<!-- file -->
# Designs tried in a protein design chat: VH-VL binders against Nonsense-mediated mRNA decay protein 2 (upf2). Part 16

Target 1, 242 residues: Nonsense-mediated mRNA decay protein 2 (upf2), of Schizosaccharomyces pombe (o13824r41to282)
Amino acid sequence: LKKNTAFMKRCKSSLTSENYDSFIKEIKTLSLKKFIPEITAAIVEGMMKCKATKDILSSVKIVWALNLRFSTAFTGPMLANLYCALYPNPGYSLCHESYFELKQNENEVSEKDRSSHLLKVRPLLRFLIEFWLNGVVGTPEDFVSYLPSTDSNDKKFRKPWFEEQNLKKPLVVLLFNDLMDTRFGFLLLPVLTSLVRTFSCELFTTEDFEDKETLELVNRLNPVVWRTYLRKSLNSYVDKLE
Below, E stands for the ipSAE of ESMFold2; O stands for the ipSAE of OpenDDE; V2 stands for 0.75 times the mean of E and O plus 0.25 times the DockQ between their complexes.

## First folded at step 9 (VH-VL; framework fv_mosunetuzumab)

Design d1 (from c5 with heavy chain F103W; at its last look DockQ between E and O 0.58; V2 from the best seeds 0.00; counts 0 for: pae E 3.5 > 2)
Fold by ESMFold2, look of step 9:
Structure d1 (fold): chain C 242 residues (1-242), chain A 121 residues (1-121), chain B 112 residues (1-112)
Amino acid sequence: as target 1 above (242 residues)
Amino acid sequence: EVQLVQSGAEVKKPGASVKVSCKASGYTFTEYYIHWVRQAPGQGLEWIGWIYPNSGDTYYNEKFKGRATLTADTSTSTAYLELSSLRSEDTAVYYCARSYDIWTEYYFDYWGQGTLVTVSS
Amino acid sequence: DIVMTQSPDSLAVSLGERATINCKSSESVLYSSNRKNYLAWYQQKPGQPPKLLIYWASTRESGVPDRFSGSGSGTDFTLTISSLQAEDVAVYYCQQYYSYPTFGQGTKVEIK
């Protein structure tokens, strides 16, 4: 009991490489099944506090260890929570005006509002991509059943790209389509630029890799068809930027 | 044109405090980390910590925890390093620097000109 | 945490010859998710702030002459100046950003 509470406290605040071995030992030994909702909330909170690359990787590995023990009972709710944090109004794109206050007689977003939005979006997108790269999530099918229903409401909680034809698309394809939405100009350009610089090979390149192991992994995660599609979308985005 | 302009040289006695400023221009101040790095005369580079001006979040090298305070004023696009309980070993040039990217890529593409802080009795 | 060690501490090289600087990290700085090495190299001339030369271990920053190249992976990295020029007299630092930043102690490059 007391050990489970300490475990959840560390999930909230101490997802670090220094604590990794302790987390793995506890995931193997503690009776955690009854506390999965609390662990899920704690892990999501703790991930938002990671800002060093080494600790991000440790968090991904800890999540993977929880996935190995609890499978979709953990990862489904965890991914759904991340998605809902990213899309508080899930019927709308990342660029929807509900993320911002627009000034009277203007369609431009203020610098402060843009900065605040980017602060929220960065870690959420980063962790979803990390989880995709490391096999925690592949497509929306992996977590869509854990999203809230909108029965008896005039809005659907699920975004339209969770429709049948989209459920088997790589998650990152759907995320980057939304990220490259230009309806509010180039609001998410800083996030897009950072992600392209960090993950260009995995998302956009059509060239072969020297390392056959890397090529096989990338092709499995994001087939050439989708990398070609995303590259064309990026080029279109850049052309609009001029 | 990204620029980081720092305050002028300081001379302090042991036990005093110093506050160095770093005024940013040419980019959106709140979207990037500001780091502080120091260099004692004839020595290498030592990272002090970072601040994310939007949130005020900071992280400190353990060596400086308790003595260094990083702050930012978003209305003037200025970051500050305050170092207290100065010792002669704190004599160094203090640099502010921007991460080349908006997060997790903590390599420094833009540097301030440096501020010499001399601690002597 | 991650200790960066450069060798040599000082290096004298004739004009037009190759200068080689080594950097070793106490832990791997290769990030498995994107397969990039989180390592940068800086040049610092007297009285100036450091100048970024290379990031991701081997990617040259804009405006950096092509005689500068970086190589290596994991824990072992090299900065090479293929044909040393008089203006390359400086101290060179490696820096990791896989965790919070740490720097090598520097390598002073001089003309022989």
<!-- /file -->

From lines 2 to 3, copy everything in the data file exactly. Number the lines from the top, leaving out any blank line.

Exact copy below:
Target 1, 242 residues: Nonsense-mediated mRNA decay protein 2 (upf2), of Schizosaccharomyces pombe (o13824r41to282)
Amino acid sequence: LKKNTAFMKRCKSSLTSENYDSFIKEIKTLSLKKFIPEITAAIVEGMMKCKATKDILSSVKIVWALNLRFSTAFTGPMLANLYCALYPNPGYSLCHESYFELKQNENEVSEKDRSSHLLKVRPLLRFLIEFWLNGVVGTPEDFVSYLPSTDSNDKKFRKPWFEEQNLKKPLVVLLFNDLMDTRFGFLLLPVLTSLVRTFSCELFTTEDFEDKETLELVNRLNPVVWRTYLRKSLNSYVDKLE